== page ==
Mabel, a wife and mother, is loved by her husband Nick but her madness proves to be a problem in the marriage. The film transpires to a positive role of madness in the family, challenging conventional representations of madness in cinema.
Ten years of Marianne and Johan's relationship are presented. We first meet them ten years into their marriage. He is a college professor, she a divorce lawyer. They say that they are ... See full summary »
An almost accidental romance is kindled between a German woman in her mid-sixties and a Moroccan migrant worker around twenty-five years younger. They abruptly decide to marry, appalling everyone around them.
Rainer Werner Fassbinder
El Hedi ben Salem,
19-year-old Tomek whiles away his lonely life by spying on his opposite neighbour Magda through binoculars. She's an artist in her mid-thirties, and appears to have everything - not least a... See full summary »
Peter Falk is a blue collar man trying to deal with his wife's mental instability. He fights to keep a semblance of normality in the face of her bizarre behavior, but when her actions affect their children, he has her committed. Written by
BA Jacobson <firstname.lastname@example.org>
John Cassavetes, could not find any distributor for this film after completion, and was at one point literally carrying the reels of the film under his arm from one theater to another in hopes of getting one to play his movie. Finally, 'Martin Scorcese' , who had recently become a critically acclaimed director thanks to his film Mean Streets (1973) and happened to be a huge fan of Cassavetes' work threatened to pull his film Alice Doesn't Live Here Anymore (1974) from a major New York film festival unless they accepted this film. See more »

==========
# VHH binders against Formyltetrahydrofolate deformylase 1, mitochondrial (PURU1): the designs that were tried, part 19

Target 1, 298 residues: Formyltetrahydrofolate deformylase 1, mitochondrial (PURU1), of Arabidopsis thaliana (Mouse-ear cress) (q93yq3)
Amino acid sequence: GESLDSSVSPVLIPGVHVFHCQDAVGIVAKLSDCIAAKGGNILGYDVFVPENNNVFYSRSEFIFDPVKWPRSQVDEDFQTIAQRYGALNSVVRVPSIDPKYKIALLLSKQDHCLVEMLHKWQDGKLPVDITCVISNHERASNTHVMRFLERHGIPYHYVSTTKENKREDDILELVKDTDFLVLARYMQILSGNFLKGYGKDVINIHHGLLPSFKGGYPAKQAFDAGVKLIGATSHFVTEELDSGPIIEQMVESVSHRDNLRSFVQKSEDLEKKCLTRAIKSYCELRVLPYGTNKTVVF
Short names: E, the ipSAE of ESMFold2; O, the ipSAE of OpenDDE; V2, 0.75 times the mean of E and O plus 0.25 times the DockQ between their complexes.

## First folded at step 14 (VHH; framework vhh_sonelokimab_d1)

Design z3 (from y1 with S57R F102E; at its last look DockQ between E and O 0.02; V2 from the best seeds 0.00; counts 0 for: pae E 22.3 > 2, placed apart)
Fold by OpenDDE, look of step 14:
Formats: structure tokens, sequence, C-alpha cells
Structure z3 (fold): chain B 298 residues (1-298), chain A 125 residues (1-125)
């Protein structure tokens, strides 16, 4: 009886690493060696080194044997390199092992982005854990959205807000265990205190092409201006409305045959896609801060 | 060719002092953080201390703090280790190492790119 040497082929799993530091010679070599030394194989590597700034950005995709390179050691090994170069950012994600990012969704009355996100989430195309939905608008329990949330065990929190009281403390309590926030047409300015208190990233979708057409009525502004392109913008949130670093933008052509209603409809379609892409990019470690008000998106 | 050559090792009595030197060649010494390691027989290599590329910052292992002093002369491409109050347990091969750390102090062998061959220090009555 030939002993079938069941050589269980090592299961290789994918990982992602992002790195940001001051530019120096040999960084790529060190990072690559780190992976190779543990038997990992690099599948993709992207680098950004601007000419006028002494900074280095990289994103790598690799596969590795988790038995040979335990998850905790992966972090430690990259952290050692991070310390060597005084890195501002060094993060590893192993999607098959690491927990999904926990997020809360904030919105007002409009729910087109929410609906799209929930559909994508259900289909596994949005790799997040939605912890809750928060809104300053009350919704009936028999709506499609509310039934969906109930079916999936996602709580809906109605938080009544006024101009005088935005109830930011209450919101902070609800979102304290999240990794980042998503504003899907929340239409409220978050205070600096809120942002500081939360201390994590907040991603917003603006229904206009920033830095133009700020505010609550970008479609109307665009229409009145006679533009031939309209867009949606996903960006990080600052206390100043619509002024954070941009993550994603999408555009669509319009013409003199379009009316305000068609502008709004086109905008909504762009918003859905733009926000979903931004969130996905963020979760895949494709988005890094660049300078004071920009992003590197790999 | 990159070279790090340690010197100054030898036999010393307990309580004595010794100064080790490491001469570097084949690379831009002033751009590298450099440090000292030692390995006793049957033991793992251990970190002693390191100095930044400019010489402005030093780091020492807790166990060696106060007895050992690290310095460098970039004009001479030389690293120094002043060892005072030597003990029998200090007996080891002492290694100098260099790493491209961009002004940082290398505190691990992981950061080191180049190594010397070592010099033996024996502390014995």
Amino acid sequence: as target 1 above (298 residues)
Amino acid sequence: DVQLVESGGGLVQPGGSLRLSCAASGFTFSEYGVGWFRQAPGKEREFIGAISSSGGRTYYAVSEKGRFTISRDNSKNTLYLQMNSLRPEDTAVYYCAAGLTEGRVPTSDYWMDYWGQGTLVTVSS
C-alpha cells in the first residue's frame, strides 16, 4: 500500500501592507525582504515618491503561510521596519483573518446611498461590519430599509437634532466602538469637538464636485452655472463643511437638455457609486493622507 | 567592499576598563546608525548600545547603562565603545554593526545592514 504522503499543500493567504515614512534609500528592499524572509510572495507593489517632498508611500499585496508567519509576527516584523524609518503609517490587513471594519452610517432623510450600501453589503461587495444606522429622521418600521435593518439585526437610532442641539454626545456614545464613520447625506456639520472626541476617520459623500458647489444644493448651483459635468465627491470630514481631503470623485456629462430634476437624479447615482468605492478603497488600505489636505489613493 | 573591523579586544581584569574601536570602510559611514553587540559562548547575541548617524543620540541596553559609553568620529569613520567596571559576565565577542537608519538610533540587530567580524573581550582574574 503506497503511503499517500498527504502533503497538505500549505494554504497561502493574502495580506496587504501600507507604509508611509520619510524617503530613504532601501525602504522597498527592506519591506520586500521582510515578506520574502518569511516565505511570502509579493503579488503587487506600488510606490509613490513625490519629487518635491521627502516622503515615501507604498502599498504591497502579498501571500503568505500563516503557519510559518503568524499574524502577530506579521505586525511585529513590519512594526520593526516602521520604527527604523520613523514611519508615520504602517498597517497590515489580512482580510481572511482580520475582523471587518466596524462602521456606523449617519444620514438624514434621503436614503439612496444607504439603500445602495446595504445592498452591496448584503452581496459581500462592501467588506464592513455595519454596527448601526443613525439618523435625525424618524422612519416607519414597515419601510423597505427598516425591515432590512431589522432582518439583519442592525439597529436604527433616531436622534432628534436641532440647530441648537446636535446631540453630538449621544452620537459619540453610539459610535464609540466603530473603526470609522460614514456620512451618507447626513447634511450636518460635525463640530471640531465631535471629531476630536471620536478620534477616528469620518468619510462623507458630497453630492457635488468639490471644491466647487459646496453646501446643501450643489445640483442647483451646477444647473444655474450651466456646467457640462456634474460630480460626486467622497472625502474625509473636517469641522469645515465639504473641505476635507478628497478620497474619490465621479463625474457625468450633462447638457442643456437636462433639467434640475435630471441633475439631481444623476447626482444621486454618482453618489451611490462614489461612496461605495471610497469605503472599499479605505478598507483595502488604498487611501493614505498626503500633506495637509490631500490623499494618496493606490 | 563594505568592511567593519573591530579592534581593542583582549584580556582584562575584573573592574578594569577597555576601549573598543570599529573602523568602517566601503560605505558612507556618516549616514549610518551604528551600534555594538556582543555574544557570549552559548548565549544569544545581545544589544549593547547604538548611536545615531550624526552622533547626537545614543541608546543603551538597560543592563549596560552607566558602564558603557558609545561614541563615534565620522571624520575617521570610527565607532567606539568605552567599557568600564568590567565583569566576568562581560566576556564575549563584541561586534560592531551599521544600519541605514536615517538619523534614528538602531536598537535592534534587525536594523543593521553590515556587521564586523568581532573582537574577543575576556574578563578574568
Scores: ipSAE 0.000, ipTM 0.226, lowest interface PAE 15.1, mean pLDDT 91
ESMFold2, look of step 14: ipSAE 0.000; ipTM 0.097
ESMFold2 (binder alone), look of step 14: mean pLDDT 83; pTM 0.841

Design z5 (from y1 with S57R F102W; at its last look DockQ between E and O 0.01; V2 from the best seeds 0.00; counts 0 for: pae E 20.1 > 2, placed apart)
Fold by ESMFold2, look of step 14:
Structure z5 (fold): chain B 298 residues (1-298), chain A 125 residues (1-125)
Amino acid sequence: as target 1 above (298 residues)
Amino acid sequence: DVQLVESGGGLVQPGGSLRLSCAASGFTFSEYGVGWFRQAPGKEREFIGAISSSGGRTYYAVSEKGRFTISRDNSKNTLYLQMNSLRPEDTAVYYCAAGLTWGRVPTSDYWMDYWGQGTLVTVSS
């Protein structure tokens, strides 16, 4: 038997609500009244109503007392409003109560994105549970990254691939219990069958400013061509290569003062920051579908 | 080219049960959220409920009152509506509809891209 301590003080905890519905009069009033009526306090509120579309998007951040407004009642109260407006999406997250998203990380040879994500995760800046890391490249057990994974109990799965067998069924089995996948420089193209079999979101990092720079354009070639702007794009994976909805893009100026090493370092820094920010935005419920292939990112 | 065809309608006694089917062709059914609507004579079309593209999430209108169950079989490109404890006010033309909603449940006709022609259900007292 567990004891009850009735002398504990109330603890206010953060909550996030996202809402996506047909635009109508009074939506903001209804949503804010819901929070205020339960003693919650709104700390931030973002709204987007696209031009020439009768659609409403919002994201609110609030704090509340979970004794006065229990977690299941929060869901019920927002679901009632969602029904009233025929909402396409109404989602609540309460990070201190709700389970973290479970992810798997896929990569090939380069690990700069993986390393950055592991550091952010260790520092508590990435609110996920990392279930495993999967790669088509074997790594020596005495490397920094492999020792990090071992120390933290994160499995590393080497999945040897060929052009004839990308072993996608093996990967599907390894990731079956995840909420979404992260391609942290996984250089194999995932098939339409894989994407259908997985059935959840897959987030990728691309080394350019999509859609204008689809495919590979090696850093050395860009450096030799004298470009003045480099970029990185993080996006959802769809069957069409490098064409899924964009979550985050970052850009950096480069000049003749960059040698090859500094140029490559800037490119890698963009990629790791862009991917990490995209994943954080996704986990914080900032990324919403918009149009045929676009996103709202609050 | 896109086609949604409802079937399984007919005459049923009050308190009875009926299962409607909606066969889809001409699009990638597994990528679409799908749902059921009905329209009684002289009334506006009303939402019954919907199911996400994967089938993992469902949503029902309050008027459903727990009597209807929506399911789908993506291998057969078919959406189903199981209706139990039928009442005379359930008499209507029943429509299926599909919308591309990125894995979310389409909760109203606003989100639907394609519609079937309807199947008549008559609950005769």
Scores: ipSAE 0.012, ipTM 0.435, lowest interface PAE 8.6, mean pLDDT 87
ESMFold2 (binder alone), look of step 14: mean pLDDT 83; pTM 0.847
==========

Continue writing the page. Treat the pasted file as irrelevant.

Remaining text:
After returning from the hospital, as Mabel enters the living room where Nicky and the others are, Nicky's position relative to the couch changes between shots. See more »
Everyone views movies differently. I for one didn't think we were meant to wonder who was crazier Mabel or her husband. Cassavetes makes a strong, bold (and rarely voiced) point...it is the husband! Mabel loved her children, loved to dance and sing and for that she was committed. Her "unidentified mental illness" seems to intensify when her husband mistreated her and was physically or verbally violent...in my opinion going a bit crazy after someone slaps you is probably healthier and saner than being polite, demure, and rational.
Mabel loves life, shows her love without apology, and is severely punished for it. Everyone else in the movie struggles to calm everyone down and avoid showing too much emotion. While this may be more socially acceptable it isn't sane or even healthy. Humans are emotional beings...I for one say Brava! Mabel.
I think the director tips his hand and proves his point when Mabel's character comes home from the institution. She hasn't seen her children, husband, and family for 6 months and people assault her, some she has never even met, before she even leaves the car. When she does get inside the safety of her own home the people who put her away and told to forget the past greet her with small talk and politeness! Then when she finally sees her children after being told to "wait a minute" she says to herself that she wants to remain calm and show "no emotions." It seems obvious that this is a perfectly acceptable time to be emotional but fresh from the institution she know being normal doesn't allow you to be emotional. Emotions are scary, messy, and inconvenient and I for one am thrilled that John Cassavetes didn't shy away from them.
This movie is a true original.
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